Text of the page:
George Levy wrote:

>It shows that COMP entails the general shape of SE but not SE proper.

We will appreciate this later. 
UDA entails ``necessary (COMP entails SE proper)", 
independently of the fact that perhaps only 10^100 working 
mathematicians would be needed during 10^100 years for finishing the 
derivation. But yet, philosophically it is a point that COMP entails
that. Now, it happens I isolate with my UTM interviews  a
non trivial part of the derivation, perhaps. You will judge.

>> [BM] I also use the COMP hypothesis which help by giving both TEs, and
>> precise mathematical theories. It is frequent that focusing on point
>> and focusing on links are related by dualities. With the Z logics the
>> links are really topological. I think I have shown a way to derive
>> the thickness from the turing-tropic views.
>I don't understand, but if you actually found a way to derive the 
>"thickness" (
>which I guess is Planck's constant) from purely philosophical arguments, you
>deserve a Nobel Prize. However, until I see the proof, I strongly doubt 
>that you
>have achieved such a feat.

OK, same answer. I will show you the proof. 

>Right, I think we are now in agreement! The key words are CONSISTENT 
>This means that a consciousness can be fuzzy... and the world it lives 
>in... or
>rather each world (in the whole set of worlds it lives in) must be a 
>extension of this consciousness. The degree of the consciousness fuzziness
>corresponds to the size of the set of worlds. The word "consistent" implies
>logical consistency where logic is in relation to the consciousness of the


>> [BM] Turing-tropic instead. That the simple shift I do. There is a nice
>> mathematical way to interview the self introspecting honest machine.
>> (BTW and by Solovay there are *two* nice utterly non trivial ways).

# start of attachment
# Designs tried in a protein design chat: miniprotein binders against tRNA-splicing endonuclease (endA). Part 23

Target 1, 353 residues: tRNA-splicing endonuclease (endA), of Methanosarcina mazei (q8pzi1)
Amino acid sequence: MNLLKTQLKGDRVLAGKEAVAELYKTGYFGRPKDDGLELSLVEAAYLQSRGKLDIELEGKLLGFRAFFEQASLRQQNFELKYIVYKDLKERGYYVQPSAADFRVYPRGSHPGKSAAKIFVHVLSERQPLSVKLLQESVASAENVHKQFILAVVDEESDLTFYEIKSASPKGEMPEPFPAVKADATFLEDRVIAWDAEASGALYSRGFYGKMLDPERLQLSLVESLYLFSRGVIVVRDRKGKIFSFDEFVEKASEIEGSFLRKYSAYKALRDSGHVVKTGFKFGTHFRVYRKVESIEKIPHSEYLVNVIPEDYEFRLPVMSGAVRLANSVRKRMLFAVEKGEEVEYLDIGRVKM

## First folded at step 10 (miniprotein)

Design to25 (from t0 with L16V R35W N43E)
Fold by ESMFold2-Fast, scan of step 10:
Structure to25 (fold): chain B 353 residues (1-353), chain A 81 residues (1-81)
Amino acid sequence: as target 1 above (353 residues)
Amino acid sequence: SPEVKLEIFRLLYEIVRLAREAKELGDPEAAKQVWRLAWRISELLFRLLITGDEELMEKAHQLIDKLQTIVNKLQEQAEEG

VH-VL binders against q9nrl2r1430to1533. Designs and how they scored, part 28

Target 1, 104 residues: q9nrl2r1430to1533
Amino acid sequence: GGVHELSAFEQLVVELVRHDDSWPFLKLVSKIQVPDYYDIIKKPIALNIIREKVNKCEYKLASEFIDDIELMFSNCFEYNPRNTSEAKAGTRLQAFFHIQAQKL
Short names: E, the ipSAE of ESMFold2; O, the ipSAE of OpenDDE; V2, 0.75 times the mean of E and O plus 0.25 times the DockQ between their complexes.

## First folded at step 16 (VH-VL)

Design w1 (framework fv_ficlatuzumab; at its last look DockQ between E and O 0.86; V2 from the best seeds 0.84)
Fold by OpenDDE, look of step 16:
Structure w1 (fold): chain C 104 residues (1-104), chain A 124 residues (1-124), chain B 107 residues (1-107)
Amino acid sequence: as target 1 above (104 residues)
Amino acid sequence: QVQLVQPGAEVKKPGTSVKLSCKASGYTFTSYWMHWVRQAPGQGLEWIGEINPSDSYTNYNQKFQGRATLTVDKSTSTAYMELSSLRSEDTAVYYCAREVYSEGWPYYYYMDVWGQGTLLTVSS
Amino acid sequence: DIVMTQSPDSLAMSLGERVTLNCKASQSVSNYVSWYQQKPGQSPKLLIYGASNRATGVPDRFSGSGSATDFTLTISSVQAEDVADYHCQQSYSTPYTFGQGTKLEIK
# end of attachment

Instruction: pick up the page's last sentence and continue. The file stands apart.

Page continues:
>I don't understand Turing-tropic

Mhh... the fact is that we can interview Sound Universal Turing
Machines about themselves and about their consistent extensions.
It is not easy. Godel's theorem and Lob's theorem is just a beginning
of that interview. Then Solovay find axiomatic systems ...
I will explain.  

>No they don't share life stories. They share *memories* of life stories. 
>true or false are PRESENT properties of their mind. This is why I rather 
>assume a
>first order Markov process, which does not depends on past information.

At the substitution level we can certainly be described by such a first
order Markov process. 

But with comp we cannot know for sure the substitution level (this
is Benaceraff's insight: if we are consistent machine we cannot know
consistently which one we are; this is of course linked to the godelian
"fuzziness" of the set of our consistent extensions.

But perhaps there is something more I should ask you before. You said
in response to some post of me, in some preceeding dialog:
    <<<I smell a whiff of third person thinking.>>>

Well, I know you are not stuck in third person (like Schmidhuber and 
Mallah) but I hope you are not exclusively first-person.

It is useful to identify 3-person honest communication with 
belief (proof). let us write []A for: the sound machine 
can prove (believe) A.

It is natural to have

                       [](A->B) -> ([]A ->[]B)